I admit going back to school after 45 years (in addition to my normal ministry load) created a steep learning curve. It reminds me of other life transitions that are both awe-titude-producing and challenging: new motherhood, marriage, moving, starting a new job.

 Awe-titude is a gift God plants within us. We have the privilege of nourishing it.

Both the blessing of enjoyment and the capacity to enjoy are God’s gifts to us. Sometimes we experience awe-titude vividly. Sometimes it fades a little. That’s when we can accept God’s grace anew and give ourselves the “white space” of rest/relaxation and the time we need to “Be still [drop our arms, admit we’ve done enough at the moment] and pause to nourish the awe-titude seeds God has planted within us. (Psalm 46:10 

This week, how will you nourish the seedling-gift of awe-titude that God has planted within you? Could you be sabotaging the cultivation of awe-titude in your life? How? Will you accept God’s grace anew and practice awe-titude?

Joan C. Webb is a speaker and author who has written thirteen books including The Relief of Imperfection: For Women Who Try Too Hard to Make It Just Right, The Intentional Woman and a devotional titled It’s a Wonderful (Imperfect) Life. As a Life Coach who specializes in working with writers and communicators, Joan helps set people free to become who they were designed to be and from what holds them back. For more information about her books, services and teaching, visit

Graphic image, adapted, Image courtesy of scottchan /


Get Better, Don't Get Even

Author Charlotte Riegel asked some of the questions we ask when we’re boxed in by tough circumstances. But she helps us remember why we should take off the boxing gloves in this helpful Attitude UPGRADE.

“Feeling overwhelmed by our circumstances and unable to concentrate on the sermon being delivered, I quietly slipped out of my pew and left the building,” Charlotte wrote.

“Feeling overwhelmed” … have you been there? I (Dawn) have. And in those times, I’ve discovered I often require an attitude adjustment.

Charlotte continues …

The beautiful spring morning beckoned my enjoyment as I wandered the streets surrounding the church. Turning onto a pathway through trees in a nearby community park, I began sobbing, unable to contain the grief, anger and confusion seeking an outlet.

My husband, Stan, had recently been told his teaching contract would not be renewed, and with four children to provide for, I struggled with “Why?” and “What now?” questions.

We had managed to survive the three years on “below the Canadian poverty line” wages because of frugal living patterns taught by my husband’s parents who learned these life skills during the Depression. We had no savings.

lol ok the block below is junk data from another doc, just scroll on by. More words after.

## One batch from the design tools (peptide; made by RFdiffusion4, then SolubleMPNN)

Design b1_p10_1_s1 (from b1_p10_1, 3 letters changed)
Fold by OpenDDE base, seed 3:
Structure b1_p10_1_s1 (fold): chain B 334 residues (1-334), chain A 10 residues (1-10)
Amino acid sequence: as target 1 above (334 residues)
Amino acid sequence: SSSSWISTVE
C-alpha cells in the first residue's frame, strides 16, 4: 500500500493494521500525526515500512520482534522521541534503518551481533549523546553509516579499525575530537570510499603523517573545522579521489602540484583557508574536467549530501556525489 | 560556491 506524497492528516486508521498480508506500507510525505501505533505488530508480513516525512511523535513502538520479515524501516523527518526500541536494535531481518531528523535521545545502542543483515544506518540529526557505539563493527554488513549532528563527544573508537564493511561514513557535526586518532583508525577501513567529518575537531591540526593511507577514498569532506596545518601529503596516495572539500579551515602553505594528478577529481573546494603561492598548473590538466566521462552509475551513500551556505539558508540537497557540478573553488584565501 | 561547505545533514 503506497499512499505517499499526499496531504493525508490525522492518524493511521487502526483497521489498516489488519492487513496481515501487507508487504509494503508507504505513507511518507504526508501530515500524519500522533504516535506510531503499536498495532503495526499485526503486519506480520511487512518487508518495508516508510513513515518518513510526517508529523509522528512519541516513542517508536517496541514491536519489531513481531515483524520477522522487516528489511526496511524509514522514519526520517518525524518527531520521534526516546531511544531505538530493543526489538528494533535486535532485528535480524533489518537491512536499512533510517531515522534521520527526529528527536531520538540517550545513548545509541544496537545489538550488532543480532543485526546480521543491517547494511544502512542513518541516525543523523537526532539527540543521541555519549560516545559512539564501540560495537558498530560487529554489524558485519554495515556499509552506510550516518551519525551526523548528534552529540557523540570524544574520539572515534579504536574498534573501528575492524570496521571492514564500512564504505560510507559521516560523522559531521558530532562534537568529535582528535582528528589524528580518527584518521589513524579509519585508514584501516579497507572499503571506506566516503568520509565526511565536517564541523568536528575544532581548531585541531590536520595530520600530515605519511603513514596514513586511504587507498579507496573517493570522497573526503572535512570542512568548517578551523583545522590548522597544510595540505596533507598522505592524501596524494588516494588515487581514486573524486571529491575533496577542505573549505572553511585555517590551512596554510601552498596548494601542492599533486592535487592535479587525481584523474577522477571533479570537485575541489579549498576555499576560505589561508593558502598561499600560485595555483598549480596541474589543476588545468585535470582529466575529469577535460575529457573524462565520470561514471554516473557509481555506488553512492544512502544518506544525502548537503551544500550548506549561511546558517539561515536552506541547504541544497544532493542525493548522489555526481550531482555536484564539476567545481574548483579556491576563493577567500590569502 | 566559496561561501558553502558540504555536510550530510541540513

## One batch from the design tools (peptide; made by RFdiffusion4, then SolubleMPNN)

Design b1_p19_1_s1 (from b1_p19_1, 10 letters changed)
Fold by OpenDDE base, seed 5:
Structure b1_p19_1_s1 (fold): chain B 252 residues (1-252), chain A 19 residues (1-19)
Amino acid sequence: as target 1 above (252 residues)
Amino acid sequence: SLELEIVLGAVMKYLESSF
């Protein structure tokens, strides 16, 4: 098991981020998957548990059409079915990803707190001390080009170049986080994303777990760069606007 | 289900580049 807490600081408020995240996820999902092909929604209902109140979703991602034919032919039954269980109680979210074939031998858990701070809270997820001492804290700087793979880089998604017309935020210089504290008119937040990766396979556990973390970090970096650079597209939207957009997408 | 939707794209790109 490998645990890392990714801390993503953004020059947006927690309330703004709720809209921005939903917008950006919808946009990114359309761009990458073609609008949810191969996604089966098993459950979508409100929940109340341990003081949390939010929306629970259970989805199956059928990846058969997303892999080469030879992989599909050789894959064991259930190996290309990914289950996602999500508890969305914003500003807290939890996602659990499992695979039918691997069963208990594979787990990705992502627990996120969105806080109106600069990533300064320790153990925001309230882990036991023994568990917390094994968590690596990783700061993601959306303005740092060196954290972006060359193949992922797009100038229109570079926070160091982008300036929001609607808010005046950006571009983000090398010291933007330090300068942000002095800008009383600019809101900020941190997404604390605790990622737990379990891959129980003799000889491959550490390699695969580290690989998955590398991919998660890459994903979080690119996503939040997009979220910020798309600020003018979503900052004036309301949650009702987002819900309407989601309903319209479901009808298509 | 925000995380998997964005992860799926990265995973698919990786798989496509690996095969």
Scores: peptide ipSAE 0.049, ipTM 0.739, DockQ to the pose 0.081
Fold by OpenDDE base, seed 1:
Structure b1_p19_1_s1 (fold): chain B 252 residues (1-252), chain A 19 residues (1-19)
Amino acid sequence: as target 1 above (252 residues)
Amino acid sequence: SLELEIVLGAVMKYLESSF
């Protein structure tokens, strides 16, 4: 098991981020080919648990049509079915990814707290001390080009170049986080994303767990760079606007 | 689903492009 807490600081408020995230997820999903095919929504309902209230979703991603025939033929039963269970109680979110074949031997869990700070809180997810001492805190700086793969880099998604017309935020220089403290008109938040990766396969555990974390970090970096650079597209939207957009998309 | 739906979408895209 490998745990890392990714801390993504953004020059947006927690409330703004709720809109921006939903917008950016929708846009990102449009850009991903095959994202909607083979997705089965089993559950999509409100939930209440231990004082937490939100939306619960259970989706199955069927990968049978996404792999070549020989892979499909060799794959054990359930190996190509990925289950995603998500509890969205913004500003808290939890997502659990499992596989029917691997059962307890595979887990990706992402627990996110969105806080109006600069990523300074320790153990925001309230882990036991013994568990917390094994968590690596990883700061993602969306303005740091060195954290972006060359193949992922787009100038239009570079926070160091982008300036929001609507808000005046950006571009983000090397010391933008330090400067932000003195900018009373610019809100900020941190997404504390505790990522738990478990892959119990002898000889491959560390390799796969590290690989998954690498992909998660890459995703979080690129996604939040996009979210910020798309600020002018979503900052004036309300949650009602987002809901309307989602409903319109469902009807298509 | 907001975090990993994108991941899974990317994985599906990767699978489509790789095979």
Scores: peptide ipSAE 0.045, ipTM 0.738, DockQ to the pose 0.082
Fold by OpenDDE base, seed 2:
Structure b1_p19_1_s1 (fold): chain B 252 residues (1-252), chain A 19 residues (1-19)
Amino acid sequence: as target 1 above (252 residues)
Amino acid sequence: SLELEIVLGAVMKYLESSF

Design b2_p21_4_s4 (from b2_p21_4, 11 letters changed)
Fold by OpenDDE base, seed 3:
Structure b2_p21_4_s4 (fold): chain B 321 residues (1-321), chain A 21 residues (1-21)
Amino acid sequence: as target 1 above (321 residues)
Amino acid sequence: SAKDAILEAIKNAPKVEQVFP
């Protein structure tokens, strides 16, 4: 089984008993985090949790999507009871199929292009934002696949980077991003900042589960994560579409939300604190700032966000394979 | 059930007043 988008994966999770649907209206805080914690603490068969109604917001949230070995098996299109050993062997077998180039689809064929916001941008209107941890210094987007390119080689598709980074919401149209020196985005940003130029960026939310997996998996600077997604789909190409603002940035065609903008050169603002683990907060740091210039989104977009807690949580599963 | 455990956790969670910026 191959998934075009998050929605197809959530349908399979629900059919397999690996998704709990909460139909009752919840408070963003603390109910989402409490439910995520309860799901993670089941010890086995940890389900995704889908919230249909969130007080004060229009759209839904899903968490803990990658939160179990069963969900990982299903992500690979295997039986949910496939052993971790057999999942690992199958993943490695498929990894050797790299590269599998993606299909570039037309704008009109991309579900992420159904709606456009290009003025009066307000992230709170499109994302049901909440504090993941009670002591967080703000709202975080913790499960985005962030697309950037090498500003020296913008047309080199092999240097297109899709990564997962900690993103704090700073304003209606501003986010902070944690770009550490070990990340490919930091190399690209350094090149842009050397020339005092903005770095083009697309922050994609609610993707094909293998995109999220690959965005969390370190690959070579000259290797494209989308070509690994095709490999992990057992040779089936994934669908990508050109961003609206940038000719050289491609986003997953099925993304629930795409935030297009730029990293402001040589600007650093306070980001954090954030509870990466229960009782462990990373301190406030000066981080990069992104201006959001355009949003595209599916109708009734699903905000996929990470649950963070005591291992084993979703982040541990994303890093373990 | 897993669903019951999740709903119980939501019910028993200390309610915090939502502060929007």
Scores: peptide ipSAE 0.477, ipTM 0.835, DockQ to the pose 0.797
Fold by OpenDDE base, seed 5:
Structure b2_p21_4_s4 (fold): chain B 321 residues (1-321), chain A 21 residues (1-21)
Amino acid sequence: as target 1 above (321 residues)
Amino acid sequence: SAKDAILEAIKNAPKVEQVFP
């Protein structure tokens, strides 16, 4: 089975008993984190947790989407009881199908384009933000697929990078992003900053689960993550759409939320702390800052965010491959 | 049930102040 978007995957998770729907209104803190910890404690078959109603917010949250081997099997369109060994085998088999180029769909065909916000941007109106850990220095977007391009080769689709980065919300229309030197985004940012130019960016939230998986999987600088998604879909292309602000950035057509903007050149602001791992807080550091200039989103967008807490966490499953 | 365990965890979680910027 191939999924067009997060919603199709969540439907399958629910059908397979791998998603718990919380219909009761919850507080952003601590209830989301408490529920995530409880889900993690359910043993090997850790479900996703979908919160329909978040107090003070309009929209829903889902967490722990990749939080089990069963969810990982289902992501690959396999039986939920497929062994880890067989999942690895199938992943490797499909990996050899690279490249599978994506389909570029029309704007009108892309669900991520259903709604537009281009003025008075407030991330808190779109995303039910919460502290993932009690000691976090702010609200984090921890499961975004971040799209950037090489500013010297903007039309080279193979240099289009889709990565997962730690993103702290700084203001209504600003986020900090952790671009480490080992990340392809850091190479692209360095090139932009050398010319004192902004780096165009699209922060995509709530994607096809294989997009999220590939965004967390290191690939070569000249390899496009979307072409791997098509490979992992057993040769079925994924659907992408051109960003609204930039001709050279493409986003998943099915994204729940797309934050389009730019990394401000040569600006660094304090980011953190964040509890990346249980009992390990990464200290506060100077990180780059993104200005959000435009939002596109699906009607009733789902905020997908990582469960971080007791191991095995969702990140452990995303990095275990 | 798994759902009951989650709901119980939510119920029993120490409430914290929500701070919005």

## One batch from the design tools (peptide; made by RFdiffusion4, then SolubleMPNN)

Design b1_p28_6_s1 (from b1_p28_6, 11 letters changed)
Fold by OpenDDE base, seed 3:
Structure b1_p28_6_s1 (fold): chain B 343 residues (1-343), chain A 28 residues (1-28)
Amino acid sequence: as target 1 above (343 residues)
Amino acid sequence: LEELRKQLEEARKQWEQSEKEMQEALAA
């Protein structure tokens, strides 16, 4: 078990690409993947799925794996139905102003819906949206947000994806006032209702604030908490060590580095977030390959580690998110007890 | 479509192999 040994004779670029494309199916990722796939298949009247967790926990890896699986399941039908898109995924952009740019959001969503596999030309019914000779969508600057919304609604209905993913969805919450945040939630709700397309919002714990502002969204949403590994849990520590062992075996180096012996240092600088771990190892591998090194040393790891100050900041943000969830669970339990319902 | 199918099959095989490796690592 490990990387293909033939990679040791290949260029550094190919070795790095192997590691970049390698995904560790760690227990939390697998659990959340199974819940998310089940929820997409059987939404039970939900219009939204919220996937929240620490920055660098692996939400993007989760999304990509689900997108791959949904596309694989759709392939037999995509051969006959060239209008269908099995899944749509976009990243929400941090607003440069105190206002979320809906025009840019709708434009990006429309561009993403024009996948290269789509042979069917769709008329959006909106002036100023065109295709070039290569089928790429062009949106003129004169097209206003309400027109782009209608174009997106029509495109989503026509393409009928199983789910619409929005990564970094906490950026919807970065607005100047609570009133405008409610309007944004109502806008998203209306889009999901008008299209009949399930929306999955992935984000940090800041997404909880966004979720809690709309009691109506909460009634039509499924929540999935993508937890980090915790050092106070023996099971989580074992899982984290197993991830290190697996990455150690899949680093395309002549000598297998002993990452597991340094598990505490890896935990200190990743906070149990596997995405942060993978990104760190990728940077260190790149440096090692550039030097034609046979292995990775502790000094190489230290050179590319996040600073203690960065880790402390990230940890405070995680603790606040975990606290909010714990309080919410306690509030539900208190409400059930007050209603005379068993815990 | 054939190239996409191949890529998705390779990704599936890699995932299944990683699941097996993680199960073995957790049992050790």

Stan was angry about the dismissal and considered what reprisal actions he might utilize.

The administration’s reasons for not renewing his contract seemed very shallow. He loved his students and they often told him how much they appreciated his instructions. However, they did not sign his pay check. He worried about how he would provide for his family.

A glance at my watch forced me to put a stopper on the tears and head back to church before someone came looking for me after the service ended.

It was the Easter season. On my walk back to the church, I remembered Christ’s sacrifice. 

Jesus knew the grief of rejection, yet He said nothing. He did not fight back.  He did not call “ten thousand angels to set him free,” but instead He died, alone.

I knew we were being called not to retaliate, but to trust God for what lies ahead. Jesus is our example.  


Sometimes like Christ

We stand condemned

By just, or unjust means.

Then we must die

To rise again

Liberated and free.

Aware that retaliation would only bring us more stress and possibly more grief, we silently adjusted our life direction and started down a different path. A new job was found without major distress, and it paid considerably better, thereby helping us care for our growing family with more ease.

“Don’t hit back; discover beauty in everyone. If you’ve got it in you, get along with everybody. Don’t insist on getting even; that’s not for you to do. “I’ll do the judging,” says God. “I’ll take care of it” (Romans 12:17-19, The Message).

When are you tempted to retaliate? How can you respond more like Jesus did?

Charlotte Riegel is a freelance writer living in Rosebud, Alberta. She can be contacted at Follow Charlotte at her blog.

Graphic in text, adapted - Image courtesy of hin255 /